U.S. Envoy Shapiro 'Regrets' Timing of Comments on Israeli Double Standard in West Bank

Dan Shapiro apologizes if comments he made on the day that Otniel mom was buried offended her family.

United States Ambassador to Israel Dan Shapiro at the Institute for National Security Studies (INSS) conference in Tel Aviv. January 18, 2016.
Chen Galili

U.S. Ambassador to Israel Dan Shapiro apologized on Monday for the timing of his critical comments against Israeli authorities last week, in which he suggested that Israel has a legal double standard when it comes to investigating crimes in the West Bank.

In his speech at at the Institute for National Security Studies conference in Tel Aviv a week ago, Shapiro said that "too much Israeli vigilantism in the West Bank goes on unchecked," adding that "at times it seems Israel has two standards of adherence to rule of law in the West Bank - one for Israelis and one for Palestinians."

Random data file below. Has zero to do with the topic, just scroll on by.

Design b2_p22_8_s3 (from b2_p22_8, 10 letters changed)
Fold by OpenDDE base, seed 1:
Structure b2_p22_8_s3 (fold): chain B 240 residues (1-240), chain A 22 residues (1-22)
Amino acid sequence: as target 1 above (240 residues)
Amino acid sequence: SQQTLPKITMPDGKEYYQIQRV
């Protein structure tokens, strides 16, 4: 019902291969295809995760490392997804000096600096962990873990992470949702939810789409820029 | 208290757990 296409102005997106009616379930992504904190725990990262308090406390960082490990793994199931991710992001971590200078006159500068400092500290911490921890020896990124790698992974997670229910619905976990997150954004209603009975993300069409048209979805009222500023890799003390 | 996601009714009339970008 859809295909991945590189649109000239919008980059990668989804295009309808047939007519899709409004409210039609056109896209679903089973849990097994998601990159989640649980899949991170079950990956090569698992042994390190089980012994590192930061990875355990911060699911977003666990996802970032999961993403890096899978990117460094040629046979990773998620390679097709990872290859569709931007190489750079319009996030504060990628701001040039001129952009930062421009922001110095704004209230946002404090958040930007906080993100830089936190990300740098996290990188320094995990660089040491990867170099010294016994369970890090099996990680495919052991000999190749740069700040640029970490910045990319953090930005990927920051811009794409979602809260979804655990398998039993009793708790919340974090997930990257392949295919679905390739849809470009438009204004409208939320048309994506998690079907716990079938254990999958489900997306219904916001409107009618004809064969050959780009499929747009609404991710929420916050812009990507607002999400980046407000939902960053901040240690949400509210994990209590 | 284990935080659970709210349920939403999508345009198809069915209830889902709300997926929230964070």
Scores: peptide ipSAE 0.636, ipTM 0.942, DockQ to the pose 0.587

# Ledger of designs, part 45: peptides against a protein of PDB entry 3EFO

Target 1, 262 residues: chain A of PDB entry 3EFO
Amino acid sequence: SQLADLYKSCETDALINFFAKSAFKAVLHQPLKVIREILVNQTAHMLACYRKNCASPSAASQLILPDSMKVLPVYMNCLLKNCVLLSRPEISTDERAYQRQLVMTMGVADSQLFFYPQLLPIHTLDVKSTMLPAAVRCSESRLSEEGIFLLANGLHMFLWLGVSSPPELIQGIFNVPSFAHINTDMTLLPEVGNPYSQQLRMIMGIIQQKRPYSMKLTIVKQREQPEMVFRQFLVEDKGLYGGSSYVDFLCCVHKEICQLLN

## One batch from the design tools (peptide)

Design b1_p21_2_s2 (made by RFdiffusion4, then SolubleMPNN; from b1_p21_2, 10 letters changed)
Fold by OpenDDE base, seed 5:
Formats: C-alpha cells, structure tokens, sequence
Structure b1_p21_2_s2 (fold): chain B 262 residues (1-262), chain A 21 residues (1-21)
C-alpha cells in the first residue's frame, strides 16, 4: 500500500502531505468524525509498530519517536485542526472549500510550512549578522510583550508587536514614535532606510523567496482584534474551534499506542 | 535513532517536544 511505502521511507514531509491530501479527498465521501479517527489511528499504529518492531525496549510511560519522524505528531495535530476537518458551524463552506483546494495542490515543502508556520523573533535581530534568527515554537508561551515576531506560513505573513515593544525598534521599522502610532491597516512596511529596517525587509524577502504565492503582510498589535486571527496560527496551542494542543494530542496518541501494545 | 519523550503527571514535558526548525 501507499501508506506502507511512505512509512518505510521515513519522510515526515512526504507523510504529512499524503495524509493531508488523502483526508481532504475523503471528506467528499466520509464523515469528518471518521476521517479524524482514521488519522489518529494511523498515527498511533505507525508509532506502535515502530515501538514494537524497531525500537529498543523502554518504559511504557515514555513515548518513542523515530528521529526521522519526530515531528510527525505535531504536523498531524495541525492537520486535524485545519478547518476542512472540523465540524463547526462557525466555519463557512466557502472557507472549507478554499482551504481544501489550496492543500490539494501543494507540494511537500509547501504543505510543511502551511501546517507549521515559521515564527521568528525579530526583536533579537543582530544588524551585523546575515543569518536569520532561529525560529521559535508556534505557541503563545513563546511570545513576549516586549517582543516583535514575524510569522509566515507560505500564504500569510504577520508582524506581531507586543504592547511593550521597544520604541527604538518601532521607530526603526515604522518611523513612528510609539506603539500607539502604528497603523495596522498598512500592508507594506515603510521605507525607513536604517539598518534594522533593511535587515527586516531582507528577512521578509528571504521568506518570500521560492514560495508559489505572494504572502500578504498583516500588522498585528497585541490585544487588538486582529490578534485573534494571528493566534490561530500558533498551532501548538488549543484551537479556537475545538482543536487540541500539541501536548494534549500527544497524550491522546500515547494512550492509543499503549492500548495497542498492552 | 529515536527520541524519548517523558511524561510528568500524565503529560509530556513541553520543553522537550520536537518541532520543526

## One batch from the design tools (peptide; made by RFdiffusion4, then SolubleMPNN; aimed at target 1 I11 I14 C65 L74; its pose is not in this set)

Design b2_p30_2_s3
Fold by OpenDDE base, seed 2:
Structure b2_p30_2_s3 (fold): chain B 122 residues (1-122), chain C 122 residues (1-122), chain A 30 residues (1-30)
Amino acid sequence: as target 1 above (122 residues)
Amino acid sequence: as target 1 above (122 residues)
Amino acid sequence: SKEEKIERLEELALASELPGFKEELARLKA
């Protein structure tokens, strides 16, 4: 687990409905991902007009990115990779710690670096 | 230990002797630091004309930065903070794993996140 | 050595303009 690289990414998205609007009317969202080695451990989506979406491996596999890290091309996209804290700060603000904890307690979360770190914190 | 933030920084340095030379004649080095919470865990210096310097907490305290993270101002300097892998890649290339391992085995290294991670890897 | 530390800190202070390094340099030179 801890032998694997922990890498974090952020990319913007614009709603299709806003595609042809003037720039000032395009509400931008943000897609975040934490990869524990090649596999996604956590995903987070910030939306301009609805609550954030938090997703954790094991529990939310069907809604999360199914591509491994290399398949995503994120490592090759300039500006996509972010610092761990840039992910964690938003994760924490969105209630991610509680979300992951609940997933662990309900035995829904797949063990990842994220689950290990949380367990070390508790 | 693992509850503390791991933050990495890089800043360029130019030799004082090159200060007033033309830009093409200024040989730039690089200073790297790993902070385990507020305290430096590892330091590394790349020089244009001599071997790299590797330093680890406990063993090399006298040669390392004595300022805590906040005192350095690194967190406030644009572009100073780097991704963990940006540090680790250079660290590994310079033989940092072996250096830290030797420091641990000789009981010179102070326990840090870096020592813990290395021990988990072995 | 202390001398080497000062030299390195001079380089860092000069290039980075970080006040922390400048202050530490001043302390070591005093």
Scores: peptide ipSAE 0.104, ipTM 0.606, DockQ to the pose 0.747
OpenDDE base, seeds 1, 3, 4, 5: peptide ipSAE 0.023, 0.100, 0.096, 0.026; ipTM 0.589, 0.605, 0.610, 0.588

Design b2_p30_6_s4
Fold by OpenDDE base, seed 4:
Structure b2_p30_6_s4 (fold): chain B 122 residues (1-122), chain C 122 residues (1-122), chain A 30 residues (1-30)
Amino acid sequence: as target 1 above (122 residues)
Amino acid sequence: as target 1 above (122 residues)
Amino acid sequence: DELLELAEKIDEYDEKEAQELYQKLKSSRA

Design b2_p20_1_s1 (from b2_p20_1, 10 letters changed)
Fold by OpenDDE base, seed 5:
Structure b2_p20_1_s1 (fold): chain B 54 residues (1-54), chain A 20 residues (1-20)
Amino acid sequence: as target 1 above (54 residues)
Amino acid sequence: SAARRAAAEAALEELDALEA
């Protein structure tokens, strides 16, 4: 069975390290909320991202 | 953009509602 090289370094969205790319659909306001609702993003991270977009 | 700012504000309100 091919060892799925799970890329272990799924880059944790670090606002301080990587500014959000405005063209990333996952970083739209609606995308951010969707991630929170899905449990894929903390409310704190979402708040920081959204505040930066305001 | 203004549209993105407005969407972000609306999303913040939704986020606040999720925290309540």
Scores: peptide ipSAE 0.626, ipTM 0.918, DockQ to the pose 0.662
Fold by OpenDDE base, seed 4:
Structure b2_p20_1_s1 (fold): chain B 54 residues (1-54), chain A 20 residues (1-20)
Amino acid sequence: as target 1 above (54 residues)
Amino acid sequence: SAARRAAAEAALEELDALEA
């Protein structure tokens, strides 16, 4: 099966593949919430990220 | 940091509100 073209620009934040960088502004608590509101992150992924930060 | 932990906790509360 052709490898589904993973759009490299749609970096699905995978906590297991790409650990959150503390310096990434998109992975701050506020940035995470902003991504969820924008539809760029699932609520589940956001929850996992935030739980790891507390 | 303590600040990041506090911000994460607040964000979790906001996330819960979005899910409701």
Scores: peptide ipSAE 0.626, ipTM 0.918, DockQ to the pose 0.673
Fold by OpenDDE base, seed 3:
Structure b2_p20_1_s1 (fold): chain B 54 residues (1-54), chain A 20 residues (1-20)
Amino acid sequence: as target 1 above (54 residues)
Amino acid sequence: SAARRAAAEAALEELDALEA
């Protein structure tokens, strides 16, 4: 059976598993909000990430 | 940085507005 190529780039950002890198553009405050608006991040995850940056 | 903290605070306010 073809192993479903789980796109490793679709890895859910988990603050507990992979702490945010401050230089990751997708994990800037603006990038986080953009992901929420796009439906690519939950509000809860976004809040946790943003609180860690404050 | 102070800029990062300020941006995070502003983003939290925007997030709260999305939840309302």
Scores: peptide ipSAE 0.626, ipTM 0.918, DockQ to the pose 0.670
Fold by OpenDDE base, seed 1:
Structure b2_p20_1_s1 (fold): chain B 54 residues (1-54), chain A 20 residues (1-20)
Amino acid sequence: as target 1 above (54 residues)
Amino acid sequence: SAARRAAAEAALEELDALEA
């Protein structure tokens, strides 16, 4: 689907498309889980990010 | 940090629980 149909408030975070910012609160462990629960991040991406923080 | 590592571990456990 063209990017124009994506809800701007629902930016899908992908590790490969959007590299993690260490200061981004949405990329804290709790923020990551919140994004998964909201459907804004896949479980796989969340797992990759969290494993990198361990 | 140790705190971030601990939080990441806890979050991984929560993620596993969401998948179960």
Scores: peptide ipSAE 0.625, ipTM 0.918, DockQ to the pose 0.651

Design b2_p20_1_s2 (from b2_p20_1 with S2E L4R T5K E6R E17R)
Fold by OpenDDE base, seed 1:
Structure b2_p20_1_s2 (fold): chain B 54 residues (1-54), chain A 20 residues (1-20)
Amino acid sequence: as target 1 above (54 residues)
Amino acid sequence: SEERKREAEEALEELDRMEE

His remarks came on the day of the funeral of Dafna Meir, who was stabbed to death by a Palestinian in the Otniel settlement, and on the day of another stabbing attack in Tekoa, in which Michal Froman was wounded.

Shapiro told Army Radio on Monday that he thinks "the timing [of his comments] wasn't ideal."

"I began with a condemnation of the attacks in Otniel and Tekoa," he said.  "There was only a sentence or two [in my comments] that caused controversy. But if it has, god forbid, hurt the Meir family or other mourners then I sincerely regret it."

Shapiro also noted that he had spoken with the husband of the late Dafna Meir after the speech last week and reiterated that the U.S. administration was seeking to promote "peace and security, while keeping the possibility of reaching a two-state solution in the future."

When asked about his criticism concerning Israeli investigations in cases of violence against Palestinians, Shapiro praised Israel for the arrest of the Duma arsonists, but added: "we encourage Israel to continue investigating all other cases of violence. It is of the utmost importance to show a commitment to the rule of law."